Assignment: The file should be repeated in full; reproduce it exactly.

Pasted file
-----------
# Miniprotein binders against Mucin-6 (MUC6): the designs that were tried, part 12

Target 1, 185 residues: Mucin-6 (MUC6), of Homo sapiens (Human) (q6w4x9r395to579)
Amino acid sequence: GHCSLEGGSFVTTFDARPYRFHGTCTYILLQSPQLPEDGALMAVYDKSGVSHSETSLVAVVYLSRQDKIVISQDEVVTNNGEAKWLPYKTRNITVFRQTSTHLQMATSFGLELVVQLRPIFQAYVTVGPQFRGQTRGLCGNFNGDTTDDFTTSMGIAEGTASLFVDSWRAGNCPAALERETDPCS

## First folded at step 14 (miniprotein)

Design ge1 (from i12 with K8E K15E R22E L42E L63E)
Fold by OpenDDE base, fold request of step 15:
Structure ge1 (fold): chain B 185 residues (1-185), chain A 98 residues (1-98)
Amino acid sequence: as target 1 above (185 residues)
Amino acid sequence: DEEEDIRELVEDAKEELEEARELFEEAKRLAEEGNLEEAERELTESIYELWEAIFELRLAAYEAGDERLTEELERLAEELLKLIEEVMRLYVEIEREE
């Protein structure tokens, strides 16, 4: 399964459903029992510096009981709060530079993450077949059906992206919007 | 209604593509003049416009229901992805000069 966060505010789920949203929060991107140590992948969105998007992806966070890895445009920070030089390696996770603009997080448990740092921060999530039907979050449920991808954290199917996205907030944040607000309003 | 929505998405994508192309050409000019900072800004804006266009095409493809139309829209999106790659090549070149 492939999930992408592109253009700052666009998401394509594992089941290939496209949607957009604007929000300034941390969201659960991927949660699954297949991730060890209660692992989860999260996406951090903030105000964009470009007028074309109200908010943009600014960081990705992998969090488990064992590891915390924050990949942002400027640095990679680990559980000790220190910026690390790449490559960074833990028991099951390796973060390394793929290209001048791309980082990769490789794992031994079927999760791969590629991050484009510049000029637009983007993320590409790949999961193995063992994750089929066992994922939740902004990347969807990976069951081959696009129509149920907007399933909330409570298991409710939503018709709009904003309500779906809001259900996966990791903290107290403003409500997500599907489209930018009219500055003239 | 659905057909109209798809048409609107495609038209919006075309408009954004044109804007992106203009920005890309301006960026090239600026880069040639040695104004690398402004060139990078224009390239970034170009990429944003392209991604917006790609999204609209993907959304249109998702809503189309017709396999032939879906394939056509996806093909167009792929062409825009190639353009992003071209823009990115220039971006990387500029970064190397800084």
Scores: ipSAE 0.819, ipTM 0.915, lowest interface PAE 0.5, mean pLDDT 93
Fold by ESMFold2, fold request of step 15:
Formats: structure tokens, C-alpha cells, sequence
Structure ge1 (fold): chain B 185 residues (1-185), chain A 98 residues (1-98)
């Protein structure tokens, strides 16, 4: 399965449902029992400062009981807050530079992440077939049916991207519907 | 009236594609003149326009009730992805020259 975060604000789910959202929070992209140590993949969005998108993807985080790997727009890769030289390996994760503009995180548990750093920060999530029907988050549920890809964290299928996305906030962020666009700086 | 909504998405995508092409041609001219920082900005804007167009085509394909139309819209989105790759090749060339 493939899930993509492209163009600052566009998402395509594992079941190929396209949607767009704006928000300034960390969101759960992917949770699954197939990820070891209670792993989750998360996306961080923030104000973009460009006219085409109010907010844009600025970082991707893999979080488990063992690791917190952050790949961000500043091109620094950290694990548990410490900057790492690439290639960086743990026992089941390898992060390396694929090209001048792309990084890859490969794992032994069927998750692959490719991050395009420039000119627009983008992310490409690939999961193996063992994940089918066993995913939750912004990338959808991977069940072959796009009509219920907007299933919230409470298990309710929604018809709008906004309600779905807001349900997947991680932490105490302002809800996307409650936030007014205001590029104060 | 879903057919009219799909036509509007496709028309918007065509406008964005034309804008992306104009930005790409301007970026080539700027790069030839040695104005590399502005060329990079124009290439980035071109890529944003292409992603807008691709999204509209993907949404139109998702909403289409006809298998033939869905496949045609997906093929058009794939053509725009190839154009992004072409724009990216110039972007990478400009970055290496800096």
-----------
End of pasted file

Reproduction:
# Miniprotein binders against Mucin-6 (MUC6): the designs that were tried, part 12

Target 1, 185 residues: Mucin-6 (MUC6), of Homo sapiens (Human) (q6w4x9r395to579)
Amino acid sequence: GHCSLEGGSFVTTFDARPYRFHGTCTYILLQSPQLPEDGALMAVYDKSGVSHSETSLVAVVYLSRQDKIVISQDEVVTNNGEAKWLPYKTRNITVFRQTSTHLQMATSFGLELVVQLRPIFQAYVTVGPQFRGQTRGLCGNFNGDTTDDFTTSMGIAEGTASLFVDSWRAGNCPAALERETDPCS

## First folded at step 14 (miniprotein)

Design ge1 (from i12 with K8E K15E R22E L42E L63E)
Fold by OpenDDE base, fold request of step 15:
Structure ge1 (fold): chain B 185 residues (1-185), chain A 98 residues (1-98)
Amino acid sequence: as target 1 above (185 residues)
Amino acid sequence: DEEEDIRELVEDAKEELEEARELFEEAKRLAEEGNLEEAERELTESIYELWEAIFELRLAAYEAGDERLTEELERLAEELLKLIEEVMRLYVEIEREE
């Protein structure tokens, strides 16, 4: 399964459903029992510096009981709060530079993450077949059906992206919007 | 209604593509003049416009229901992805000069 966060505010789920949203929060991107140590992948969105998007992806966070890895445009920070030089390696996770603009997080448990740092921060999530039907979050449920991808954290199917996205907030944040607000309003 | 929505998405994508192309050409000019900072800004804006266009095409493809139309829209999106790659090549070149 492939999930992408592109253009700052666009998401394509594992089941290939496209949607957009604007929000300034941390969201659960991927949660699954297949991730060890209660692992989860999260996406951090903030105000964009470009007028074309109200908010943009600014960081990705992998969090488990064992590891915390924050990949942002400027640095990679680990559980000790220190910026690390790449490559960074833990028991099951390796973060390394793929290209001048791309980082990769490789794992031994079927999760791969590629991050484009510049000029637009983007993320590409790949999961193995063992994750089929066992994922939740902004990347969807990976069951081959696009129509149920907007399933909330409570298991409710939503018709709009904003309500779906809001259900996966990791903290107290403003409500997500599907489209930018009219500055003239 | 659905057909109209798809048409609107495609038209919006075309408009954004044109804007992106203009920005890309301006960026090239600026880069040639040695104004690398402004060139990078224009390239970034170009990429944003392209991604917006790609999204609209993907959304249109998702809503189309017709396999032939879906394939056509996806093909167009792929062409825009190639353009992003071209823009990115220039971006990387500029970064190397800084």
Scores: ipSAE 0.819, ipTM 0.915, lowest interface PAE 0.5, mean pLDDT 93
Fold by ESMFold2, fold request of step 15:
Formats: structure tokens, C-alpha cells, sequence
Structure ge1 (fold): chain B 185 residues (1-185), chain A 98 residues (1-98)
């Protein structure tokens, strides 16, 4: 399965449902029992400062009981807050530079992440077939049916991207519907 | 009236594609003149326009009730992805020259 975060604000789910959202929070992209140590993949969005998108993807985080790997727009890769030289390996994760503009995180548990750093920060999530029907988050549920890809964290299928996305906030962020666009700086 | 909504998405995508092409041609001219920082900005804007167009085509394909139309819209989105790759090749060339 493939899930993509492209163009600052566009998402395509594992079941190929396209949607767009704006928000300034960390969101759960992917949770699954197939990820070891209670792993989750998360996306961080923030104000973009460009006219085409109010907010844009600025970082991707893999979080488990063992690791917190952050790949961000500043091109620094950290694990548990410490900057790492690439290639960086743990026992089941390898992060390396694929090209001048792309990084890859490969794992032994069927998750692959490719991050395009420039000119627009983008992310490409690939999961193996063992994940089918066993995913939750912004990338959808991977069940072959796009009509219920907007299933919230409470298990309710929604018809709008906004309600779905807001349900997947991680932490105490302002809800996307409650936030007014205001590029104060 | 879903057919009219799909036509509007496709028309918007065509406008964005034309804008992306104009930005790409301007970026080539700027790069030839040695104005590399502005060329990079124009290439980035071109890529944003292409992603807008691709999204509209993907949404139109998702909403289409006809298998033939869905496949045609997906093929058009794939053509725009190839154009992004072409724009990216110039972007990478400009970055290496800096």